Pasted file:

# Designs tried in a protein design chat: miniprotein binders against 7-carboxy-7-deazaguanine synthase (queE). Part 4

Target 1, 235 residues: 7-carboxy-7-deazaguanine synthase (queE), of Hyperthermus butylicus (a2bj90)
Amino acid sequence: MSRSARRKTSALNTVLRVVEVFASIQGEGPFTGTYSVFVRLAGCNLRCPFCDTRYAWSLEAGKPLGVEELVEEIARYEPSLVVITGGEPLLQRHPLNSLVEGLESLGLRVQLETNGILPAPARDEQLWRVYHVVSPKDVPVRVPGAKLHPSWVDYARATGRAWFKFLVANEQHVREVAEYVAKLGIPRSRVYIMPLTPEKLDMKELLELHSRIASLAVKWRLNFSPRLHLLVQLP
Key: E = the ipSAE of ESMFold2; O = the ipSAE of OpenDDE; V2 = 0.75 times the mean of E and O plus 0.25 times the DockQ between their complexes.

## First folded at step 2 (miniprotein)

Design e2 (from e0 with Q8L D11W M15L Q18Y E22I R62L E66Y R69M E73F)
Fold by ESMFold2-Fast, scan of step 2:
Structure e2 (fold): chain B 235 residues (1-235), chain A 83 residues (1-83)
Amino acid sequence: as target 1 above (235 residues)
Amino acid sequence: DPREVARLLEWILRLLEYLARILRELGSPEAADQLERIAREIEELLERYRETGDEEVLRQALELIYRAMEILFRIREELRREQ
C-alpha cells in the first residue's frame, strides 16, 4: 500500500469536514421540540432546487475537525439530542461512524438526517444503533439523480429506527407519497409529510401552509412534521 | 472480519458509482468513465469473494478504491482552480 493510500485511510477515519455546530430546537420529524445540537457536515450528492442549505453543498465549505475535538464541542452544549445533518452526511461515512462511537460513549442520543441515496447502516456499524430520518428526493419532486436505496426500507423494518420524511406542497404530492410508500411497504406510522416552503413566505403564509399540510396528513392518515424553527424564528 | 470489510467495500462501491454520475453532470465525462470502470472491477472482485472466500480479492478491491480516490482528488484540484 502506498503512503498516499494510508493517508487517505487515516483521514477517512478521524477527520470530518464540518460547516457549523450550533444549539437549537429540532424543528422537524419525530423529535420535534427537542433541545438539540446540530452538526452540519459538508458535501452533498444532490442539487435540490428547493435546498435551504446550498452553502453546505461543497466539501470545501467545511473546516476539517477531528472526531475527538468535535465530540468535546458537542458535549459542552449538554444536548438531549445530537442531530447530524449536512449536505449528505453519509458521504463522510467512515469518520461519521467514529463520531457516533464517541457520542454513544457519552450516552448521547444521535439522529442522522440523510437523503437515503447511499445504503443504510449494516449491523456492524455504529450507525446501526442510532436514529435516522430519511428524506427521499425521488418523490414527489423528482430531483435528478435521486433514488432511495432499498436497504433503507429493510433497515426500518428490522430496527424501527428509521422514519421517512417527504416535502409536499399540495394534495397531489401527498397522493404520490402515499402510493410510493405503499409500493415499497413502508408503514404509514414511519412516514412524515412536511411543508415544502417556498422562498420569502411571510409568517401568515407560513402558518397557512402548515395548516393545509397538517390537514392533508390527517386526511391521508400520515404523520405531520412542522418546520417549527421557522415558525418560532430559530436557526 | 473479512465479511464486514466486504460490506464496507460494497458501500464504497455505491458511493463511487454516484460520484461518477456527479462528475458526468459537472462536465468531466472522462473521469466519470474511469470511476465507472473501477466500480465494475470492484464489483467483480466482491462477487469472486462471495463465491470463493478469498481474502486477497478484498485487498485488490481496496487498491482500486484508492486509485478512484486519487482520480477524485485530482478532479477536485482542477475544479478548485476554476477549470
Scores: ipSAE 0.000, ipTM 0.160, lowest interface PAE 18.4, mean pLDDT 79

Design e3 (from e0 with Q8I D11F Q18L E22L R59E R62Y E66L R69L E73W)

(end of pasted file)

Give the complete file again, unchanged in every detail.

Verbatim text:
# Designs tried in a protein design chat: miniprotein binders against 7-carboxy-7-deazaguanine synthase (queE). Part 4

Target 1, 235 residues: 7-carboxy-7-deazaguanine synthase (queE), of Hyperthermus butylicus (a2bj90)
Amino acid sequence: MSRSARRKTSALNTVLRVVEVFASIQGEGPFTGTYSVFVRLAGCNLRCPFCDTRYAWSLEAGKPLGVEELVEEIARYEPSLVVITGGEPLLQRHPLNSLVEGLESLGLRVQLETNGILPAPARDEQLWRVYHVVSPKDVPVRVPGAKLHPSWVDYARATGRAWFKFLVANEQHVREVAEYVAKLGIPRSRVYIMPLTPEKLDMKELLELHSRIASLAVKWRLNFSPRLHLLVQLP
Key: E = the ipSAE of ESMFold2; O = the ipSAE of OpenDDE; V2 = 0.75 times the mean of E and O plus 0.25 times the DockQ between their complexes.

## First folded at step 2 (miniprotein)

Design e2 (from e0 with Q8L D11W M15L Q18Y E22I R62L E66Y R69M E73F)
Fold by ESMFold2-Fast, scan of step 2:
Structure e2 (fold): chain B 235 residues (1-235), chain A 83 residues (1-83)
Amino acid sequence: as target 1 above (235 residues)
Amino acid sequence: DPREVARLLEWILRLLEYLARILRELGSPEAADQLERIAREIEELLERYRETGDEEVLRQALELIYRAMEILFRIREELRREQ
C-alpha cells in the first residue's frame, strides 16, 4: 500500500469536514421540540432546487475537525439530542461512524438526517444503533439523480429506527407519497409529510401552509412534521 | 472480519458509482468513465469473494478504491482552480 493510500485511510477515519455546530430546537420529524445540537457536515450528492442549505453543498465549505475535538464541542452544549445533518452526511461515512462511537460513549442520543441515496447502516456499524430520518428526493419532486436505496426500507423494518420524511406542497404530492410508500411497504406510522416552503413566505403564509399540510396528513392518515424553527424564528 | 470489510467495500462501491454520475453532470465525462470502470472491477472482485472466500480479492478491491480516490482528488484540484 502506498503512503498516499494510508493517508487517505487515516483521514477517512478521524477527520470530518464540518460547516457549523450550533444549539437549537429540532424543528422537524419525530423529535420535534427537542433541545438539540446540530452538526452540519459538508458535501452533498444532490442539487435540490428547493435546498435551504446550498452553502453546505461543497466539501470545501467545511473546516476539517477531528472526531475527538468535535465530540468535546458537542458535549459542552449538554444536548438531549445530537442531530447530524449536512449536505449528505453519509458521504463522510467512515469518520461519521467514529463520531457516533464517541457520542454513544457519552450516552448521547444521535439522529442522522440523510437523503437515503447511499445504503443504510449494516449491523456492524455504529450507525446501526442510532436514529435516522430519511428524506427521499425521488418523490414527489423528482430531483435528478435521486433514488432511495432499498436497504433503507429493510433497515426500518428490522430496527424501527428509521422514519421517512417527504416535502409536499399540495394534495397531489401527498397522493404520490402515499402510493410510493405503499409500493415499497413502508408503514404509514414511519412516514412524515412536511411543508415544502417556498422562498420569502411571510409568517401568515407560513402558518397557512402548515395548516393545509397538517390537514392533508390527517386526511391521508400520515404523520405531520412542522418546520417549527421557522415558525418560532430559530436557526 | 473479512465479511464486514466486504460490506464496507460494497458501500464504497455505491458511493463511487454516484460520484461518477456527479462528475458526468459537472462536465468531466472522462473521469466519470474511469470511476465507472473501477466500480465494475470492484464489483467483480466482491462477487469472486462471495463465491470463493478469498481474502486477497478484498485487498485488490481496496487498491482500486484508492486509485478512484486519487482520480477524485485530482478532479477536485482542477475544479478548485476554476477549470
Scores: ipSAE 0.000, ipTM 0.160, lowest interface PAE 18.4, mean pLDDT 79

Design e3 (from e0 with Q8I D11F Q18L E22L R59E R62Y E66L R69L E73W)